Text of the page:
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this is how he explained why they were chasing some of these things for trump that actually this was important in the scheme of things to make sure that there was a peaceful transition of power. >> i think the fact that i put myself in the position that i could say that we had looked at this and didn't think there was fraud was really important to moving things forward and i sort of shutter to think what the situation would have been if the position of the department was we are not even looking at this until after biden is in office. i'm not sure we would have had a transition at all. >> he's saying they had to placate trump, right? >> yeah, and in some ways that seems crazy because there was no evidence, but he still felt the need to look, but in other ways i think bill barr maybe at this point thought he was still dealing with a rational individual, that he may be able to say we've looked into this, we've contacted a number of states, you know, this satellite thing has been investigated and we haven't found anything, you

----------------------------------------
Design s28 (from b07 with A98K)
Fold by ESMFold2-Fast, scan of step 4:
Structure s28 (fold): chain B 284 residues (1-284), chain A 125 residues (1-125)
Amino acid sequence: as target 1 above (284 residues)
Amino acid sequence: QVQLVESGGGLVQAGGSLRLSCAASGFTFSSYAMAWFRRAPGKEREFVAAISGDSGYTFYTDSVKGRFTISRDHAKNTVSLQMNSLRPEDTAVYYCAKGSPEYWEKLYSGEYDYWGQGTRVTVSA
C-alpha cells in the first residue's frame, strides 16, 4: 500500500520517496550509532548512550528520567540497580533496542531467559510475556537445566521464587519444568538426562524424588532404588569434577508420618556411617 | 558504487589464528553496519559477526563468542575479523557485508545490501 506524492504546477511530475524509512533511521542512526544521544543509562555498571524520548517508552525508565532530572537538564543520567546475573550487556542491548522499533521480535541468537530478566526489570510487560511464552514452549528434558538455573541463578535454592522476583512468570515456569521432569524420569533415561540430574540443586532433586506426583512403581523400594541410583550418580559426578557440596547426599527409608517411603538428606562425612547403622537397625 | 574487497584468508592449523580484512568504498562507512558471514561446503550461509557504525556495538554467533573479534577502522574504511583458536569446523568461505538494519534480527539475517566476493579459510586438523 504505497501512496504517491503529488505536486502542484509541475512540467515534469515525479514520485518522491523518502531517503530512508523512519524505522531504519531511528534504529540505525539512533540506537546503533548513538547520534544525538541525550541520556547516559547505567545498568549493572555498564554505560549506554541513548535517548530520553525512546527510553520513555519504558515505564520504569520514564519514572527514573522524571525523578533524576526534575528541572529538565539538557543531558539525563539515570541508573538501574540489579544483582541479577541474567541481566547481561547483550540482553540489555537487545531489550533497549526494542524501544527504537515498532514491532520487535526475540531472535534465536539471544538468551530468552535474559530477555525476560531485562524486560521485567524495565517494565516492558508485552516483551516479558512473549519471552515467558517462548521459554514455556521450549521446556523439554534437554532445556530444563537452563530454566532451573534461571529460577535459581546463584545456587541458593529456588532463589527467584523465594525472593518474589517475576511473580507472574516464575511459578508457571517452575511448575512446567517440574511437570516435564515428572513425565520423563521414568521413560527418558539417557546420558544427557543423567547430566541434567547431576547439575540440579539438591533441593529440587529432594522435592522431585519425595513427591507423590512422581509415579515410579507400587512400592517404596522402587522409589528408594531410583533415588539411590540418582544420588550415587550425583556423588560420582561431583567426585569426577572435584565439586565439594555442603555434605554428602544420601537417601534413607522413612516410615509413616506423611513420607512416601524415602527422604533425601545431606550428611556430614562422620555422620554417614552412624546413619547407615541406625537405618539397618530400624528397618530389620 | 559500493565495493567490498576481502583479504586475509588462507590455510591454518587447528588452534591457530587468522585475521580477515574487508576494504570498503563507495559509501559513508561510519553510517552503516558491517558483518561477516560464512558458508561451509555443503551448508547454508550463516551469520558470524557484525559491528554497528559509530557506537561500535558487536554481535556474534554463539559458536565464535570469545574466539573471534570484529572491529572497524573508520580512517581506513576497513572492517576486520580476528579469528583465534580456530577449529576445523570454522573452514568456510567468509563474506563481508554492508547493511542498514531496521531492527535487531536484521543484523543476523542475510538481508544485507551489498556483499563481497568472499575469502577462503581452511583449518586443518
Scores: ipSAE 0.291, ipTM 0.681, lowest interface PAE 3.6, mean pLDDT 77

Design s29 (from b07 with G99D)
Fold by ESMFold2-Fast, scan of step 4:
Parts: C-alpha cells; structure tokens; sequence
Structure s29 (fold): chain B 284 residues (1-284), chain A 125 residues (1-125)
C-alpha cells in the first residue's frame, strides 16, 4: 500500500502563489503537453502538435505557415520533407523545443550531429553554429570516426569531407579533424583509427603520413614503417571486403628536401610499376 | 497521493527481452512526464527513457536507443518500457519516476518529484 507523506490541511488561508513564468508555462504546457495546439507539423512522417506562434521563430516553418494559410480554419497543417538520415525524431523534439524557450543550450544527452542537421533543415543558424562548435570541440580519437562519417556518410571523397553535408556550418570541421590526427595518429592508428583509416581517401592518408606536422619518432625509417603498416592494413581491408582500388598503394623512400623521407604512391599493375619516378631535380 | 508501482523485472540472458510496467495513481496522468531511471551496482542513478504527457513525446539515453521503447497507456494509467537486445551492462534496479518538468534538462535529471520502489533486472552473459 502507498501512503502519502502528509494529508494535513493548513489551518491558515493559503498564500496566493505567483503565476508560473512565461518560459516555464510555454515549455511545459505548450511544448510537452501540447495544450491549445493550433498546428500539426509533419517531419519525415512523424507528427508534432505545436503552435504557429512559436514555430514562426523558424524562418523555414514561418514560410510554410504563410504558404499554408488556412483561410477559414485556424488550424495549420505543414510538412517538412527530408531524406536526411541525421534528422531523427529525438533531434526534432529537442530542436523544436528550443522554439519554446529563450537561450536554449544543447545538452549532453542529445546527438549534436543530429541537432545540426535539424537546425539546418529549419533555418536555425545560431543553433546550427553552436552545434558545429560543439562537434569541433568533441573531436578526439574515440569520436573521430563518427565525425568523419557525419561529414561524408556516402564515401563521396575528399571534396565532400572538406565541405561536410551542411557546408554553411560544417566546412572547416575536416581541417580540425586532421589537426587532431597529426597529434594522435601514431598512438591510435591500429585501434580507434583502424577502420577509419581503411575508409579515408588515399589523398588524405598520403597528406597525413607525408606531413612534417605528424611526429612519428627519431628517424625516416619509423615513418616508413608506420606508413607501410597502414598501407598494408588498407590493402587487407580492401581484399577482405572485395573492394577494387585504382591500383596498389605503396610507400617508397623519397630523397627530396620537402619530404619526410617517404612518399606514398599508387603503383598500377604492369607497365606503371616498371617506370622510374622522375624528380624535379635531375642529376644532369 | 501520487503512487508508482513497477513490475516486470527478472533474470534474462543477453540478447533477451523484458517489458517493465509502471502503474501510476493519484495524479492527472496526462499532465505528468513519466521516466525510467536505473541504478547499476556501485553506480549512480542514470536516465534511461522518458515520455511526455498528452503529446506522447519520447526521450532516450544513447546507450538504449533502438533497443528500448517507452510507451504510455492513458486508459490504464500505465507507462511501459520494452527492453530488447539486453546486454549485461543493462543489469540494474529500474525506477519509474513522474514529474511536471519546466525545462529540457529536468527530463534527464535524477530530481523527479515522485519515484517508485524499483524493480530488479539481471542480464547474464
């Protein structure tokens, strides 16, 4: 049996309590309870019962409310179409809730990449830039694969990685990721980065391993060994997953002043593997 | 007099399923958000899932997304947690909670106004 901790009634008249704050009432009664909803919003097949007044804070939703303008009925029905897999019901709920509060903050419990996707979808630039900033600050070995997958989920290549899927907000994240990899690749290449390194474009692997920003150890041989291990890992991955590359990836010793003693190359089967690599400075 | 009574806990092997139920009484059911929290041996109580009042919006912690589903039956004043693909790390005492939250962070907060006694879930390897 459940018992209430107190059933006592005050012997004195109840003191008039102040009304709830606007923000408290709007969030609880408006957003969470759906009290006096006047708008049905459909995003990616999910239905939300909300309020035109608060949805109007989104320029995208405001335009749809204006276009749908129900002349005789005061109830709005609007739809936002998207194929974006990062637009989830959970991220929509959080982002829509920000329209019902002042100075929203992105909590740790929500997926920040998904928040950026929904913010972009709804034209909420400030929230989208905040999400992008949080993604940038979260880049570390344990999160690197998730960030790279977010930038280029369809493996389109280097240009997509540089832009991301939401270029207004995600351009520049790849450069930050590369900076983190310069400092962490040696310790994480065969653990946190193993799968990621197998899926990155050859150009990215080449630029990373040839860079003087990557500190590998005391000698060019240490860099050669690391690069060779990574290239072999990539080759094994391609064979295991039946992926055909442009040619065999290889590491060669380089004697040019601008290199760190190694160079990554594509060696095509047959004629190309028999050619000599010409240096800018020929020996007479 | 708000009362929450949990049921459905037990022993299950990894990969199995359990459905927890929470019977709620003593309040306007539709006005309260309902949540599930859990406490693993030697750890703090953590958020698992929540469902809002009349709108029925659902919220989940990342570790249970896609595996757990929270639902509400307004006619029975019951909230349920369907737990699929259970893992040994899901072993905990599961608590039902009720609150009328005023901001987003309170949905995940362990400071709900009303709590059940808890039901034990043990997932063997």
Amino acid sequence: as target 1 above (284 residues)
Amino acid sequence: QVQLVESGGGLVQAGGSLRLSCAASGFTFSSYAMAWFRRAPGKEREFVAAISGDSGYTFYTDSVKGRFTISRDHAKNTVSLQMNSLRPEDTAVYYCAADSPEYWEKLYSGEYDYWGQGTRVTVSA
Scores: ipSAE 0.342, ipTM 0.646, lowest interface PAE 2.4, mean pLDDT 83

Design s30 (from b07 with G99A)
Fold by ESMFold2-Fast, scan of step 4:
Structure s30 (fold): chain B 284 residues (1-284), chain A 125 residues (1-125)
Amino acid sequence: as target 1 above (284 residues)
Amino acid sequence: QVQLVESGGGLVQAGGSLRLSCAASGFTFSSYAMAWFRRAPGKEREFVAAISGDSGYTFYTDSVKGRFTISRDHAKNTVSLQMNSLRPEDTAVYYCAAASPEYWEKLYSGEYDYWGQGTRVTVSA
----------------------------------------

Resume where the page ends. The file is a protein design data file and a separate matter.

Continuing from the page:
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know, it's time to accept you lost, it's time to move on. i think what bill barr came to realize is he was no longer dealing with somebody who was behaving like a rational individual. >> is bill barr right, do you think, joe, in his assessment there, we had to do this, or is it also convenient to explain why they were doing it? >> i think it's convenient and i think, again, bill barr and so many of these people around the president they all knew this was bs and they did placate him and they are all covering their backs a little bit right now. >> yeah, i don't think it's a story of heroism on bill barr's part. there is a lot of reputation rehabilitation going on in his deposition which he knew might be used in a public format and, frankly, an fbi investigation or a justice department investigation is only supposed to be initiated when there are some factual basis or credible threat indicating that that investigation should be launched. it shouldn't be launched on conspiracy theories and so frankly the fact that he even